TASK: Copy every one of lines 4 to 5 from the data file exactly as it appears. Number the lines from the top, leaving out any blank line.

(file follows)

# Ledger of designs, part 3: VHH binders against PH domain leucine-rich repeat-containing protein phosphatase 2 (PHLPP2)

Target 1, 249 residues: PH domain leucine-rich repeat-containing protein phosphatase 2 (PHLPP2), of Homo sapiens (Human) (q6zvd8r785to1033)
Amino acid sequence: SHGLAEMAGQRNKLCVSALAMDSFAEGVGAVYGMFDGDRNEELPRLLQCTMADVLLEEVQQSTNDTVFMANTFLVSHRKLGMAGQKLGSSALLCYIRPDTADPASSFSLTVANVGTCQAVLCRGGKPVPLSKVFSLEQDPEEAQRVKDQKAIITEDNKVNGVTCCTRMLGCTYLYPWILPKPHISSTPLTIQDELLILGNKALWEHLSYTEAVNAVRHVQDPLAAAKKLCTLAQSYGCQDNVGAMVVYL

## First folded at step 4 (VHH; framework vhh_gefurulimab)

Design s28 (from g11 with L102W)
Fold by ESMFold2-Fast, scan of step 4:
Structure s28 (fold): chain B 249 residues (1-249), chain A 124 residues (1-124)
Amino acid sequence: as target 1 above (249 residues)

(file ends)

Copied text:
## First folded at step 4 (VHH; framework vhh_gefurulimab)

Design s28 (from g11 with L102W)